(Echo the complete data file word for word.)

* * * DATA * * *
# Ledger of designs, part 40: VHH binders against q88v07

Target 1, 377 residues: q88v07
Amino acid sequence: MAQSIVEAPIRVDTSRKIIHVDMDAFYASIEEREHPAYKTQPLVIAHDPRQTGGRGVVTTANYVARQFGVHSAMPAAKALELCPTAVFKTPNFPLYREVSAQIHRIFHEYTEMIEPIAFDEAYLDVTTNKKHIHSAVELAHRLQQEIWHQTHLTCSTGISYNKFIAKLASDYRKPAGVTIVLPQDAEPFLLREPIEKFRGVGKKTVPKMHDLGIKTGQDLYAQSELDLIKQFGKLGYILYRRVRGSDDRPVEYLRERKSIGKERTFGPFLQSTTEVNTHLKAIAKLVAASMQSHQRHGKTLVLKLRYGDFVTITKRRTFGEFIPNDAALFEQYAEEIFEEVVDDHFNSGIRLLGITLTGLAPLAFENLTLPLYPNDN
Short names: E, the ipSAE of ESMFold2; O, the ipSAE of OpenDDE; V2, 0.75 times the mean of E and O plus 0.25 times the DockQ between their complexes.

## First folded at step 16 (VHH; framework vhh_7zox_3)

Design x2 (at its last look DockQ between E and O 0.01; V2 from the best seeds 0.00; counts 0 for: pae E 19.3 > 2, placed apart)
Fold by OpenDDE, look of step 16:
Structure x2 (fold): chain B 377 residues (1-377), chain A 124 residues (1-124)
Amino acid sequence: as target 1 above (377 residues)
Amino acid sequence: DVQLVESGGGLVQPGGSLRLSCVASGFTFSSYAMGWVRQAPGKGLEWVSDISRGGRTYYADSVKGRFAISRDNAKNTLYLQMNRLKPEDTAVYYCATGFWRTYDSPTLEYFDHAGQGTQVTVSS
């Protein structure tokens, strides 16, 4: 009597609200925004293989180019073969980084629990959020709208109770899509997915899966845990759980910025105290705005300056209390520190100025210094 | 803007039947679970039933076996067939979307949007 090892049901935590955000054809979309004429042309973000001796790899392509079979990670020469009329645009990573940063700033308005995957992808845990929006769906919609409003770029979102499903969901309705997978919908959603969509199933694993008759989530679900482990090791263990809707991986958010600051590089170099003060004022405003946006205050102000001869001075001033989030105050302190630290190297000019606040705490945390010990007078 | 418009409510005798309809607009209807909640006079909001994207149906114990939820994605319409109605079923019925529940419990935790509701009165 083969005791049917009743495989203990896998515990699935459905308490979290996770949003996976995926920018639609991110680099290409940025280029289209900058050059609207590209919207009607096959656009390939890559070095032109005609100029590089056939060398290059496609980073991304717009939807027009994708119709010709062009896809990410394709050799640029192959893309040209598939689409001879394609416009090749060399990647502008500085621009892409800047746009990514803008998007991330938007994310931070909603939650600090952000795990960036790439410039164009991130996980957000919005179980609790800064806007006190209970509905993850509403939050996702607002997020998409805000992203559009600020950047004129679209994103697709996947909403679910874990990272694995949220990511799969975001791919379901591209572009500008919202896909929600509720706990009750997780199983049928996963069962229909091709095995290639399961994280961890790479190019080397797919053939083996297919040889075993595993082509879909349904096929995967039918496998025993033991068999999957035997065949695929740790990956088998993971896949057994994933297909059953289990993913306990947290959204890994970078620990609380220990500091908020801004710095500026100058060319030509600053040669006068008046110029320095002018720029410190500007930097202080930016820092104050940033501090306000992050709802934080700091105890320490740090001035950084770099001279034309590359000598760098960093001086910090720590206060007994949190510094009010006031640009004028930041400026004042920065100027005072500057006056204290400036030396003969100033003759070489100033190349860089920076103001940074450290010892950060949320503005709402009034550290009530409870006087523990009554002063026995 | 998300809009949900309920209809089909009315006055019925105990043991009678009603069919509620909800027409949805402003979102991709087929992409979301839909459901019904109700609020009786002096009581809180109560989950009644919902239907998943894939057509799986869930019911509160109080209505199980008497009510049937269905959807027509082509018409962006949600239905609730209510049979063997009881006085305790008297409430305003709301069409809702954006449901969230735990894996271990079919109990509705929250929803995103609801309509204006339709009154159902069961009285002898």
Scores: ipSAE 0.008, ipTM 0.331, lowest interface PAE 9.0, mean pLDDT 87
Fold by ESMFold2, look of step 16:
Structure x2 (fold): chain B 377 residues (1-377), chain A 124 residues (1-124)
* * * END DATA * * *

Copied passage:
# Ledger of designs, part 40: VHH binders against q88v07

Target 1, 377 residues: q88v07
Amino acid sequence: MAQSIVEAPIRVDTSRKIIHVDMDAFYASIEEREHPAYKTQPLVIAHDPRQTGGRGVVTTANYVARQFGVHSAMPAAKALELCPTAVFKTPNFPLYREVSAQIHRIFHEYTEMIEPIAFDEAYLDVTTNKKHIHSAVELAHRLQQEIWHQTHLTCSTGISYNKFIAKLASDYRKPAGVTIVLPQDAEPFLLREPIEKFRGVGKKTVPKMHDLGIKTGQDLYAQSELDLIKQFGKLGYILYRRVRGSDDRPVEYLRERKSIGKERTFGPFLQSTTEVNTHLKAIAKLVAASMQSHQRHGKTLVLKLRYGDFVTITKRRTFGEFIPNDAALFEQYAEEIFEEVVDDHFNSGIRLLGITLTGLAPLAFENLTLPLYPNDN
Short names: E, the ipSAE of ESMFold2; O, the ipSAE of OpenDDE; V2, 0.75 times the mean of E and O plus 0.25 times the DockQ between their complexes.

## First folded at step 16 (VHH; framework vhh_7zox_3)

Design x2 (at its last look DockQ between E and O 0.01; V2 from the best seeds 0.00; counts 0 for: pae E 19.3 > 2, placed apart)
Fold by OpenDDE, look of step 16:
Structure x2 (fold): chain B 377 residues (1-377), chain A 124 residues (1-124)
Amino acid sequence: as target 1 above (377 residues)
Amino acid sequence: DVQLVESGGGLVQPGGSLRLSCVASGFTFSSYAMGWVRQAPGKGLEWVSDISRGGRTYYADSVKGRFAISRDNAKNTLYLQMNRLKPEDTAVYYCATGFWRTYDSPTLEYFDHAGQGTQVTVSS
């Protein structure tokens, strides 16, 4: 009597609200925004293989180019073969980084629990959020709208109770899509997915899966845990759980910025105290705005300056209390520190100025210094 | 803007039947679970039933076996067939979307949007 090892049901935590955000054809979309004429042309973000001796790899392509079979990670020469009329645009990573940063700033308005995957992808845990929006769906919609409003770029979102499903969901309705997978919908959603969509199933694993008759989530679900482990090791263990809707991986958010600051590089170099003060004022405003946006205050102000001869001075001033989030105050302190630290190297000019606040705490945390010990007078 | 418009409510005798309809607009209807909640006079909001994207149906114990939820994605319409109605079923019925529940419990935790509701009165 083969005791049917009743495989203990896998515990699935459905308490979290996770949003996976995926920018639609991110680099290409940025280029289209900058050059609207590209919207009607096959656009390939890559070095032109005609100029590089056939060398290059496609980073991304717009939807027009994708119709010709062009896809990410394709050799640029192959893309040209598939689409001879394609416009090749060399990647502008500085621009892409800047746009990514803008998007991330938007994310931070909603939650600090952000795990960036790439410039164009991130996980957000919005179980609790800064806007006190209970509905993850509403939050996702607002997020998409805000992203559009600020950047004129679209994103697709996947909403679910874990990272694995949220990511799969975001791919379901591209572009500008919202896909929600509720706990009750997780199983049928996963069962229909091709095995290639399961994280961890790479190019080397797919053939083996297919040889075993595993082509879909349904096929995967039918496998025993033991068999999957035997065949695929740790990956088998993971896949057994994933297909059953289990993913306990947290959204890994970078620990609380220990500091908020801004710095500026100058060319030509600053040669006068008046110029320095002018720029410190500007930097202080930016820092104050940033501090306000992050709802934080700091105890320490740090001035950084770099001279034309590359000598760098960093001086910090720590206060007994949190510094009010006031640009004028930041400026004042920065100027005072500057006056204290400036030396003969100033003759070489100033190349860089920076103001940074450290010892950060949320503005709402009034550290009530409870006087523990009554002063026995 | 998300809009949900309920209809089909009315006055019925105990043991009678009603069919509620909800027409949805402003979102991709087929992409979301839909459901019904109700609020009786002096009581809180109560989950009644919902239907998943894939057509799986869930019911509160109080209505199980008497009510049937269905959807027509082509018409962006949600239905609730209510049979063997009881006085305790008297409430305003709301069409809702954006449901969230735990894996271990079919109990509705929250929803995103609801309509204006339709009154159902069961009285002898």
Scores: ipSAE 0.008, ipTM 0.331, lowest interface PAE 9.0, mean pLDDT 87
Fold by ESMFold2, look of step 16:
Structure x2 (fold): chain B 377 residues (1-377), chain A 124 residues (1-124)